27 Janvier 2017
See also video footage here:
Tokyo Electric Power Co. sent a camera into the containment vessel of the No. 2 reactor at the Fukushima No. 1 nuclear power plant on Jan. 26 as it started a full-scale survey of the damage inside.
The probe is being conducted in advance of plans to send a robot into the heavily contaminated vessel in February to determine the locations of the melted nuclear fuel.
Nearly six years have passed since the Great East Japan Earthquake and tsunami in March 2011 triggered the Fukushima nuclear accident. However, the precise locations of the melted fuel inside the No. 2 reactor are unknown.
If those sites are confirmed, they will serve as valuable data in decommissioning the reactor.
On Jan. 26, TEPCO inserted a camera-installed pipe into the containment vessel through a hole that had been made for the survey robot “Sasori” to pass through.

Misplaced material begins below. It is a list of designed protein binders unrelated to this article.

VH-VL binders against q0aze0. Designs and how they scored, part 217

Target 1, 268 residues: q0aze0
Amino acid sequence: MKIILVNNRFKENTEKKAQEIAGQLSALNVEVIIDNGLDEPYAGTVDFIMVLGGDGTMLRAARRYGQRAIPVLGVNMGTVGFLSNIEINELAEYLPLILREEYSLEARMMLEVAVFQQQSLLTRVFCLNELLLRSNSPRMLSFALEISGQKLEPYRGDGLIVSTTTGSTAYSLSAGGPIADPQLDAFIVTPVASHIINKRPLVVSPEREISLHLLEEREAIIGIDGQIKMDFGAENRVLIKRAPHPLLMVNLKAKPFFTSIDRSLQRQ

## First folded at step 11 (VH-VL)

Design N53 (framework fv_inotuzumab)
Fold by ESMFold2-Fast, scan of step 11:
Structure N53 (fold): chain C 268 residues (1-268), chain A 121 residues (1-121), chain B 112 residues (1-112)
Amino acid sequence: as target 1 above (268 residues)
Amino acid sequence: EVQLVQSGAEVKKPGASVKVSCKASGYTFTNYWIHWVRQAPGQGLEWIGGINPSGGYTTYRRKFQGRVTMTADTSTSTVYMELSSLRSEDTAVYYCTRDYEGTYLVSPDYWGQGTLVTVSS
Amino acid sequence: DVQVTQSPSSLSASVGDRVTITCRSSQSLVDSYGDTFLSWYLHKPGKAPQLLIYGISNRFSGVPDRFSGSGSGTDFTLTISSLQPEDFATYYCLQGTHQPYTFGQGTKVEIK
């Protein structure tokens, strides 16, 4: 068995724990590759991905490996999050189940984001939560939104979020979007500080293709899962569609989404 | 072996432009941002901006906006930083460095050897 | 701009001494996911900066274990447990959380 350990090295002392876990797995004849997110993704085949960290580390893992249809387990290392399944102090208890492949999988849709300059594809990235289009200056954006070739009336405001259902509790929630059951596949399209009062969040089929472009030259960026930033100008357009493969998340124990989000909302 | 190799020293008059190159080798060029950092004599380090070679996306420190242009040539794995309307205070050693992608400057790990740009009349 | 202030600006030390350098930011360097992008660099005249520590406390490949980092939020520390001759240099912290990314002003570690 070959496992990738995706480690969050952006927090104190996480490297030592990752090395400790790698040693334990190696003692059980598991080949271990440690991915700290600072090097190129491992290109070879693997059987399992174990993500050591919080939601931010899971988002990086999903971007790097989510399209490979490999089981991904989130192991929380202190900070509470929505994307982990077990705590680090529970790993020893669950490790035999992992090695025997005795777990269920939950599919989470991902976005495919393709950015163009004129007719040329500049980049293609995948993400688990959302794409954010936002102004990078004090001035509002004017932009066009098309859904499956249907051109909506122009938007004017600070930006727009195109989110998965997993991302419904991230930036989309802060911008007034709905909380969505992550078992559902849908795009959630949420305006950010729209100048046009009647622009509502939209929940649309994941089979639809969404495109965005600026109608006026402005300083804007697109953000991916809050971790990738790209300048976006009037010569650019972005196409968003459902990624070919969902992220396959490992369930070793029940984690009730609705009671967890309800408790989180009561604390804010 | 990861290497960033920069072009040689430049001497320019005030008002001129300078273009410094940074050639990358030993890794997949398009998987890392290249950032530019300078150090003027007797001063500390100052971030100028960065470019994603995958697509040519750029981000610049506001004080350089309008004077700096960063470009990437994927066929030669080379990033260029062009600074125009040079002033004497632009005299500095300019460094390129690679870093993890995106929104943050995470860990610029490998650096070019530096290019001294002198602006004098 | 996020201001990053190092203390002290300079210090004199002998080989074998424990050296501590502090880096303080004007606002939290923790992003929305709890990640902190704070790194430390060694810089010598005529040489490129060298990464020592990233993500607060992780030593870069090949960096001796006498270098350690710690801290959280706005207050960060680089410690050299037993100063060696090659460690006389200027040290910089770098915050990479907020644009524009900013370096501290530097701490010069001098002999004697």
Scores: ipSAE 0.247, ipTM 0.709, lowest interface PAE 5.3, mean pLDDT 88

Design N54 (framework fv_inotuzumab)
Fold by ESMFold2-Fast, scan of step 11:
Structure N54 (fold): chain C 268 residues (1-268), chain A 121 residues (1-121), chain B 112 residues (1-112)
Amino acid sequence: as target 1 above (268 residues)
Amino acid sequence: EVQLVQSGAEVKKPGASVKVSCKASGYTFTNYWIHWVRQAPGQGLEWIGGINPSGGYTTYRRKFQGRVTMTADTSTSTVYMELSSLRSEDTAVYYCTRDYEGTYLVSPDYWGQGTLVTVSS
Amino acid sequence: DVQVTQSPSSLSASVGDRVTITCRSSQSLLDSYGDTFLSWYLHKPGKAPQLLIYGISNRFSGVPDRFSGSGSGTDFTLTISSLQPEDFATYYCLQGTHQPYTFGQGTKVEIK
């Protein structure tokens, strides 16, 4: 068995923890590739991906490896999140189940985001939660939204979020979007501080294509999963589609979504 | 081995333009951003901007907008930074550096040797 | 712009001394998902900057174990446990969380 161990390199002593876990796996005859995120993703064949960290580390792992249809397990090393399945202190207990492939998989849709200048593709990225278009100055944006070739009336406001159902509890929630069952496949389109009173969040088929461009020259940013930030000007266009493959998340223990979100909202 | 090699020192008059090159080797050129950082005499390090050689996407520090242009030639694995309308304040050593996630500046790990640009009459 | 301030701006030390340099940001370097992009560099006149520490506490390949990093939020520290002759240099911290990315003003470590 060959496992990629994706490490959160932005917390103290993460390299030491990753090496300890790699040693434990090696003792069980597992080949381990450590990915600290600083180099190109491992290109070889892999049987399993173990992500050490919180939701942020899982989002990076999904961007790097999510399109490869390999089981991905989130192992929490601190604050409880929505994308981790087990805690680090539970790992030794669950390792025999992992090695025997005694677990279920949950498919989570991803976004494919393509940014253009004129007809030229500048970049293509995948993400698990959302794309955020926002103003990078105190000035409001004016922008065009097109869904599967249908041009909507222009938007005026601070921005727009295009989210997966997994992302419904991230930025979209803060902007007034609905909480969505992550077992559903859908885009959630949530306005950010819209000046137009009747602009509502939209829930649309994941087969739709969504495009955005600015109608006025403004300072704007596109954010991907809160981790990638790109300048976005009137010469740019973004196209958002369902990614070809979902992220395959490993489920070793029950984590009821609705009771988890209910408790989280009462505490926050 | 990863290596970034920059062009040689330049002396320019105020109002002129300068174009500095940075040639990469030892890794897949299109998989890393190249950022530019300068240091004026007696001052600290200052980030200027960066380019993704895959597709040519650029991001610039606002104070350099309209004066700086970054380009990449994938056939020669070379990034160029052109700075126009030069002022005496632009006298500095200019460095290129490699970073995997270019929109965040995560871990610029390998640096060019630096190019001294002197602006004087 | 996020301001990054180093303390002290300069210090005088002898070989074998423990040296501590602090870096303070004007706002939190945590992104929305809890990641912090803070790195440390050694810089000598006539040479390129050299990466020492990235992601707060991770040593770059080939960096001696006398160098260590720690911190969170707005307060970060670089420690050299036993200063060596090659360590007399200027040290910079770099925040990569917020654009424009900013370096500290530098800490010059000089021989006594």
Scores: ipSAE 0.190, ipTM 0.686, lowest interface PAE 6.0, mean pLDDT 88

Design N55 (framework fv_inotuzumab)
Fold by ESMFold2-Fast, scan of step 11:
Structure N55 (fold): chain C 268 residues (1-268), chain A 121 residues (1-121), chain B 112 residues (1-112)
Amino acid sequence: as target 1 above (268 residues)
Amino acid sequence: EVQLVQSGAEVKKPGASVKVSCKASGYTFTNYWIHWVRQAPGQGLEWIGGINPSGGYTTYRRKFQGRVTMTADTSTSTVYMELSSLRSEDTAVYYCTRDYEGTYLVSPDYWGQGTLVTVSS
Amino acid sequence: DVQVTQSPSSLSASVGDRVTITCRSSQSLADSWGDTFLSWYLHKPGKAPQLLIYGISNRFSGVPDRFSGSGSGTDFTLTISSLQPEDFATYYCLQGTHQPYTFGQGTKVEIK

The radiation level around the hole was eight sieverts per hour, a deadly exposure level for humans. Workers were forced to perform their tasks while taking cover behind a wall, which was located about two meters from the hole.
According to TEPCO, video footage taken by the camera inside the containment vessel showed that there were no obstacles around the area where Sasori is expected to pass through.
Next week, TEPCO plans to send the camera probe deeper and shoot images of the area just below the nuclear reactor. Utility officials said there is a possibility that melted fuel can be seen.
If data on the locations and conditions of the melted nuclear fuel are obtained, TEPCO and the International Research Institute for Nuclear Decommissioning (IRID) will utilize them when they study the removal method for the fuel, expected to be decided in fiscal 2018 at the earliest.
TEPCO hopes that it will start to take out the melted fuel as early as 2021.
To date, the utility has examined the inside of the containment vessel of the No. 2 reactor with an industrial endoscope three times. However, it has been unsuccessful in confirming the locations of the melted fuel.
(This article was written by Kohei Tomida and Takashi Sugimoto.)